Well astute observers would notice that there has been a change of plan for this yarn. I was making Precious Metal socks, but I didn’t think the pattern stood out enough. I have moved onto Monkey Socks by Cookie A – it is a free pattern, but I purchased it via Ravelry (I believe designers should get paid).
As per usual, I am just using the pattern for the lace chart and doing my own thing for the actual sock construction.
I am a bit late getting into this one – I think the KAL has finished.
This was designed by Louise Tillbrook and she released a bit every week for four weeks. I had good intentions, but also wanted to finish my integrated socks. I will probably do heels and toes the way I like and just use the pattern for the pattern around the leg and on top of the foot.
This yarn is fabulous – Peppermint Latte from fiber lily. I have the Swish Sock base (85% merino and 15% Nylon).
I am always up for a new way of knitting top-down socks (not such a keen fan of toe up). Anyway, this one doesn’t have a heel flap (or at least one where you knit backwards and forwards). This is what the designer ( Ailbíona McLochlainn) says
The Integrated Heel looks and fits similarly to a traditional heel flap and gusset. The difference is in the process. Like the traditional sock heel, the Integrated Heel features a heel flap, a gusset, and a turned heel. Unlike the traditional sock heel, the Integrated Heel is worked almost entirely in the round. This eliminates the need to work the heel flap back-and-forth flat, and to later pick up stitches along its edges. The resulting benefits include: a gusset with more give (since you aren’t picking up stitches along a finished edge); fewer interruptions to workflow (which, in turn, speeds up the knitting process considerably); and excellent fit, with ample opportunity for heel-depth customisation.
I bought the pattern and used the ideas rather than the specific pattern to knit my sock. I liked it. I need to wear it a bit before deciding if it is my new go to heel type (and I still have a second sock to knit).
The yarn is from Dingo Dye Works – in the Desert Rose colourway. It’s beautiful and feels fabulous, so soft.
I have become quite monogamous on this cross stitch.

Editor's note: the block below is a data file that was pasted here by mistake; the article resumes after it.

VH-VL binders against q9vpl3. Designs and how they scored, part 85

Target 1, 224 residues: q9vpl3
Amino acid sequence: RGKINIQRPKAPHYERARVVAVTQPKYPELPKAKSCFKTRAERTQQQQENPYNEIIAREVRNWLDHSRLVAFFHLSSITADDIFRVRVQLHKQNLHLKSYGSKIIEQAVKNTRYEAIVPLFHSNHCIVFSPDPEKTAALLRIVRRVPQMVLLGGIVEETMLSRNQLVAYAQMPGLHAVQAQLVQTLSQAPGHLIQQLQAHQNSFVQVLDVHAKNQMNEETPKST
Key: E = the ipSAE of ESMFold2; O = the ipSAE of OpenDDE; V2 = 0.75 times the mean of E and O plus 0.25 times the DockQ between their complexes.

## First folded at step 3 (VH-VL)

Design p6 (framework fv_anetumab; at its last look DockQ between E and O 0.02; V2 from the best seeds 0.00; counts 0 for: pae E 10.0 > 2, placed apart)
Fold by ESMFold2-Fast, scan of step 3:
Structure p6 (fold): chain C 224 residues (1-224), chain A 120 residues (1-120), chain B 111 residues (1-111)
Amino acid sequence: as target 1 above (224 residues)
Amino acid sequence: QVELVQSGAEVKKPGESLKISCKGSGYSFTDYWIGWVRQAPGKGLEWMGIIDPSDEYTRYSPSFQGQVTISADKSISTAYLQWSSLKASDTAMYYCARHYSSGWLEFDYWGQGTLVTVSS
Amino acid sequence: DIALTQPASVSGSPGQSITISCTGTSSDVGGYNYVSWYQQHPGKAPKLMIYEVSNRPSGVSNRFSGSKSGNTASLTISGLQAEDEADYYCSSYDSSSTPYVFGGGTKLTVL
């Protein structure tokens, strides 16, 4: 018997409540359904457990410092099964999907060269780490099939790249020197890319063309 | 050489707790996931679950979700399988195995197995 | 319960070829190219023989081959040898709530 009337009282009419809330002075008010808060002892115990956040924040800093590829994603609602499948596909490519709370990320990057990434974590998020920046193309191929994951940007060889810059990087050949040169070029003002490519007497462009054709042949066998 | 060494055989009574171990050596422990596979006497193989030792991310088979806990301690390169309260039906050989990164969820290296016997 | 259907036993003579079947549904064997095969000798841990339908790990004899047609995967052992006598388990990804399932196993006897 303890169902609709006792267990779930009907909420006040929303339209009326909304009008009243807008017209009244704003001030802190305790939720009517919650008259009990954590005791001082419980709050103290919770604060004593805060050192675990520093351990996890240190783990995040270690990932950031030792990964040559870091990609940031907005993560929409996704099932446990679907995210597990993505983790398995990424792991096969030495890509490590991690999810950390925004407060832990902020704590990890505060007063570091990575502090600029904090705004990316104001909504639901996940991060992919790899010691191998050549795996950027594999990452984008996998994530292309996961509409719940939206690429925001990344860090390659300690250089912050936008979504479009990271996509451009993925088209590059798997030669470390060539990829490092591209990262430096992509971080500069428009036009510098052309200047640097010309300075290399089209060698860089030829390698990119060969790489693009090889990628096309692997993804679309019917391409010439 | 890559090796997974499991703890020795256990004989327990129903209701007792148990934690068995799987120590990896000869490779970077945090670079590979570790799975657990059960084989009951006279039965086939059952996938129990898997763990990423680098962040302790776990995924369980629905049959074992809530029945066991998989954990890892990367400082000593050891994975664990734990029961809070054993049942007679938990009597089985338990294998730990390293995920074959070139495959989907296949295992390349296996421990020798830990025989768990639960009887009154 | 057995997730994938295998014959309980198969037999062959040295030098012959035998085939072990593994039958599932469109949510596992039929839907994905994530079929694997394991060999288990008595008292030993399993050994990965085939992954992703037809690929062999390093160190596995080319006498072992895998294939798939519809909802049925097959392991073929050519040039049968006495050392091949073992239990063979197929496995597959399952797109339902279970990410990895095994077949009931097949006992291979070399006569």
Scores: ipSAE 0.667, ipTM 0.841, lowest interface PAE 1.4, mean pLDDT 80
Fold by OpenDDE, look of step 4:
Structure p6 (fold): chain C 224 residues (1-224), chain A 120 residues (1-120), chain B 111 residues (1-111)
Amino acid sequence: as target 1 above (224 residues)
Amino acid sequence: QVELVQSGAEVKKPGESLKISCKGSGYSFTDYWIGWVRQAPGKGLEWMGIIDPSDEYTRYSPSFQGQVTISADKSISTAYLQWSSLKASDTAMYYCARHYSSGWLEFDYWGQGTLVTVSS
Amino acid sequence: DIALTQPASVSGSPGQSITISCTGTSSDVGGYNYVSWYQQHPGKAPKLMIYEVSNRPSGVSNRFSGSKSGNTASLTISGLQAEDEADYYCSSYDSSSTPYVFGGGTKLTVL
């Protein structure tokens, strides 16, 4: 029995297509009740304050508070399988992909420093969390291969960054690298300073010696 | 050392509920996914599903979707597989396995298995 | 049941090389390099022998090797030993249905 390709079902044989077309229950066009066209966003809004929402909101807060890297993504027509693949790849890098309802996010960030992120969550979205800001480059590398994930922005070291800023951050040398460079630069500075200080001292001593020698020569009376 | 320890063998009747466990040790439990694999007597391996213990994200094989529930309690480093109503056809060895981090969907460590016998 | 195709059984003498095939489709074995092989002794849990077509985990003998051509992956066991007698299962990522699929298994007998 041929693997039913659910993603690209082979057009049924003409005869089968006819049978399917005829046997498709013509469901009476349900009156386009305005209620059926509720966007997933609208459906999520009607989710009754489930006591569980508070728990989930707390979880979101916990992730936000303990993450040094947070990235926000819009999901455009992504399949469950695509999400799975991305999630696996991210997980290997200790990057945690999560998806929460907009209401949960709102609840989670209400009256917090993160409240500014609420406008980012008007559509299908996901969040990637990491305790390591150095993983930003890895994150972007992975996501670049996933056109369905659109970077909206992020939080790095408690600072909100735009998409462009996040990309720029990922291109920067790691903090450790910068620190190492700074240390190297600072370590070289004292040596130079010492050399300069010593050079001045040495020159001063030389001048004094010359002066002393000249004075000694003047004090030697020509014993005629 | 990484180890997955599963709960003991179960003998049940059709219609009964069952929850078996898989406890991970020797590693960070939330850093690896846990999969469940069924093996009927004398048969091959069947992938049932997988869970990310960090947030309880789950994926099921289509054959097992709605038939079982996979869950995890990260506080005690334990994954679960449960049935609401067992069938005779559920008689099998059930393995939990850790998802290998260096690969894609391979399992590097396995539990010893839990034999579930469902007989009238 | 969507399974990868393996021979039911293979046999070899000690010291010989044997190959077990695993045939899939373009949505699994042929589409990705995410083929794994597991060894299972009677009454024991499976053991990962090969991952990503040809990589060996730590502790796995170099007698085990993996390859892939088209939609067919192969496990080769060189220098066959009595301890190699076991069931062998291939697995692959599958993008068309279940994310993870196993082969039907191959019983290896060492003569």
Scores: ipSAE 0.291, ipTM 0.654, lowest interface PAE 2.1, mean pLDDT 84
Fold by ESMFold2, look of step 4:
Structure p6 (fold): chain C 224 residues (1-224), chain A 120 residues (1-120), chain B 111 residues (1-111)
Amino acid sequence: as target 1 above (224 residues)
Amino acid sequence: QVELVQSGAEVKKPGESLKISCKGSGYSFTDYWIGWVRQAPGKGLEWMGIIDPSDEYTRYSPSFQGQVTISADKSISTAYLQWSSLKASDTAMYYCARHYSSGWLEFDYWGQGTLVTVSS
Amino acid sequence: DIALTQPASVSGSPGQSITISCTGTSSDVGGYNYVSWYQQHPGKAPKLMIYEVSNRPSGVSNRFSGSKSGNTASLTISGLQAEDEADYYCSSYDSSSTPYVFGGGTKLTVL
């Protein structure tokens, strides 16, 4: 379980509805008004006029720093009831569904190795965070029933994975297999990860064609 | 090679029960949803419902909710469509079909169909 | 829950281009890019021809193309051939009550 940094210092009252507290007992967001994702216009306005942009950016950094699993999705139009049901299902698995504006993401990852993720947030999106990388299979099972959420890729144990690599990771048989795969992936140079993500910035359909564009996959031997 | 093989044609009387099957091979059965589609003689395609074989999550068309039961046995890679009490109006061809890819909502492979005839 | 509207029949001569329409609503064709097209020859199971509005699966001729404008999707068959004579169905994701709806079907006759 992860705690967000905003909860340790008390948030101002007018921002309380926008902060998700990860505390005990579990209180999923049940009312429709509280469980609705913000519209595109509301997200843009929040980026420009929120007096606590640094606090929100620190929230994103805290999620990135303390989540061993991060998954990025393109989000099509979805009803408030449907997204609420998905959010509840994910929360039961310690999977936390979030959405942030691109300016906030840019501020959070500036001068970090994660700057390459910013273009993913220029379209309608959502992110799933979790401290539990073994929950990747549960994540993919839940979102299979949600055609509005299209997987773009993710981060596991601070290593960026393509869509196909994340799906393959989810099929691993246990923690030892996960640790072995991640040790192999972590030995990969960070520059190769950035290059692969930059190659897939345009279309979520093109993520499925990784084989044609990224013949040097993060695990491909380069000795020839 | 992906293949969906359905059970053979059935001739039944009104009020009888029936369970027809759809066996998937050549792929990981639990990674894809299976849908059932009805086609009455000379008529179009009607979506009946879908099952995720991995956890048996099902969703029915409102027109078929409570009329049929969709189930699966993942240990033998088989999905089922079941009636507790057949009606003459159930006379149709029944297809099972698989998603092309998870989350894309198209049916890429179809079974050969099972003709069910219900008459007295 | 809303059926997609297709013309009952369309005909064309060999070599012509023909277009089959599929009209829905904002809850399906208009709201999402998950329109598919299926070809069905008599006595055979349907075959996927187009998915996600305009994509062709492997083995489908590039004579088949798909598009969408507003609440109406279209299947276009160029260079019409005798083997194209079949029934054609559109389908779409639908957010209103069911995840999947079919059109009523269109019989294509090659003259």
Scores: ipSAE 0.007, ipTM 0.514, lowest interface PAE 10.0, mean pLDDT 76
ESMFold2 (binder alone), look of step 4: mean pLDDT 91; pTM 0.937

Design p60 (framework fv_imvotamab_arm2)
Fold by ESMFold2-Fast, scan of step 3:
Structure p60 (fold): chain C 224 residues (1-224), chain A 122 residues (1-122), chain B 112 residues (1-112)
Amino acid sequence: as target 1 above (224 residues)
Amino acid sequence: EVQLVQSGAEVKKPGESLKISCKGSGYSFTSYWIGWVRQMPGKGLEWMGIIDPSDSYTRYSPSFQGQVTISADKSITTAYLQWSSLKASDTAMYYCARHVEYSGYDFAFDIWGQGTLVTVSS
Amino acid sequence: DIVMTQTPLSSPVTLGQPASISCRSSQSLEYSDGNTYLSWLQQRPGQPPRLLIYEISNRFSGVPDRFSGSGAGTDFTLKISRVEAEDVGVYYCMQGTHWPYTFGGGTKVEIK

The motif in the upper-right corner created a lot of difficulty for me. I think I stitched it three times before I could get the outer border to join correctly. The blue marking lines helped enormously. I have put more in to make the last few motifs easier and then it is on to the alphabets.
I’m back to stitching in hand and it just seems to work a bit better for me. I don’t think my stitches are better (in fact I think my tension is probably a bit off), but I am far more likely to pick it up and work on it.
I got a bit carried away with buying new charts last year and now I feel a bit anxious about the amount of unstitched charts I have.
I made these socks for a friend. It is my take on the Wildflowers and Honeycomb socks. I used the stitch pattern for the cuff, leg stitches and heel flap, but worked out my own numbers based on my gauge and did a wedge toe.
This Thing of Paper is a knitting book that urges you to make stuff. Karie Westermann was inspired by her lifelong fascination with books and how all her favourite volumes all fit just so in her hands (much like her favourite pair of knitting needles!). Eleven knitting patterns explore the connections between books and knitting, while the accompanying essays take you from medieval monasteries to contemporary libraries. What does it mean to be a maker? What do handmade things mean to us? Who do we become as we read and knit? All these questions and many more are discussed in a knitting book quite unlike others. The book comes complete with the patterns written in Karie’s signature style, lush photography shot on location, and bespoke graphic design.
This is a fabulous book if you are interested in knitting, books, and the history of books. The essays are interesting and thought provoking and don’t take long to read. You could dip in and out of this book – just read an essay now and then. I read it from start to finish in a couple of sittings.
I am keen to have a go at a Hap shawl and thought I might attempt the Woodcut Shawl – although I am going to start with a simpler one first. I am doing the Shetland Hap Shawl class at Craftsy.